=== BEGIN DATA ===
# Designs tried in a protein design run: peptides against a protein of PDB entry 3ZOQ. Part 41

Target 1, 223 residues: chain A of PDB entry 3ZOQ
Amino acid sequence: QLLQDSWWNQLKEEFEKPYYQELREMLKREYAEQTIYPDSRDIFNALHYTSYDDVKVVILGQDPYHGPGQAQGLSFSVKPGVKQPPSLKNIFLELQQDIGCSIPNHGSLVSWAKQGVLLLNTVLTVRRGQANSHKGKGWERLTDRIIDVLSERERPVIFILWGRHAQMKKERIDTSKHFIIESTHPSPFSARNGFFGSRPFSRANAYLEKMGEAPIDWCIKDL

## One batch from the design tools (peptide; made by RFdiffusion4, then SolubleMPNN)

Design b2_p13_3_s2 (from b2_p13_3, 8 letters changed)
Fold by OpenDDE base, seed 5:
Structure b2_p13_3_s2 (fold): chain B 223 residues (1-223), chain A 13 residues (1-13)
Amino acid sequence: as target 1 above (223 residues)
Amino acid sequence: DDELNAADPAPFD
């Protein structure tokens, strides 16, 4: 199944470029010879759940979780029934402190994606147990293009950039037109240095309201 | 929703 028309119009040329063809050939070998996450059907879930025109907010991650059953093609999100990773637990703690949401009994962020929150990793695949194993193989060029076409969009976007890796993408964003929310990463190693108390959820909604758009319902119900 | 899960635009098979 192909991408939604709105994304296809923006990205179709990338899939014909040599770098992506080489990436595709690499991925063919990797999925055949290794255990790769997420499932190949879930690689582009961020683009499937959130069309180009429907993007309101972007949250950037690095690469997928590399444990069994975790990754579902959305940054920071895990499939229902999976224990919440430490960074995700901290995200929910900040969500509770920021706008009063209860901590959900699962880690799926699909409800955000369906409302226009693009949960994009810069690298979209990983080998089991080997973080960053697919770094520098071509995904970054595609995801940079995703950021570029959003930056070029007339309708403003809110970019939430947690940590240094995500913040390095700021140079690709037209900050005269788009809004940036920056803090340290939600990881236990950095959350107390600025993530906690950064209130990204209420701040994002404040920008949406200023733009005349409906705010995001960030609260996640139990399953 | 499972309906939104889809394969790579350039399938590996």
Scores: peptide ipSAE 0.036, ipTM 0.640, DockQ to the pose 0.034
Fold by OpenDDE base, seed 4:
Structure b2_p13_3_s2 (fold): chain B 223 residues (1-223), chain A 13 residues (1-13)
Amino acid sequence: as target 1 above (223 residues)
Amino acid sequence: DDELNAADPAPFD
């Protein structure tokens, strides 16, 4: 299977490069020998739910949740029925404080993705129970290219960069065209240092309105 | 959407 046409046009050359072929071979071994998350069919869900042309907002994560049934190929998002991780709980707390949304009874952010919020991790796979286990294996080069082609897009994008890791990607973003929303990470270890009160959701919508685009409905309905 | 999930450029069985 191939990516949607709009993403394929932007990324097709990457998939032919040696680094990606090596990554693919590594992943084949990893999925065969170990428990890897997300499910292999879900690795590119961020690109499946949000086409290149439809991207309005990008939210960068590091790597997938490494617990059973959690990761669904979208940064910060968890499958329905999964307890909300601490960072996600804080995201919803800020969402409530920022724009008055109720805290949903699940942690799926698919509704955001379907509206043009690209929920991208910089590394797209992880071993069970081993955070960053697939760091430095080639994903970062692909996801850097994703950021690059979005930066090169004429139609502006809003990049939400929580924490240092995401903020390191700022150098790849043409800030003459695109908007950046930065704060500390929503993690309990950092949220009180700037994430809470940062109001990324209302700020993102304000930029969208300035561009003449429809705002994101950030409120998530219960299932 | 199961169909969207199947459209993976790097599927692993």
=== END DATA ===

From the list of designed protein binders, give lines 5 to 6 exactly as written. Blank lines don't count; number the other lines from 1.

Design b2_p13_3_s2 (from b2_p13_3, 8 letters changed)
Fold by OpenDDE base, seed 5: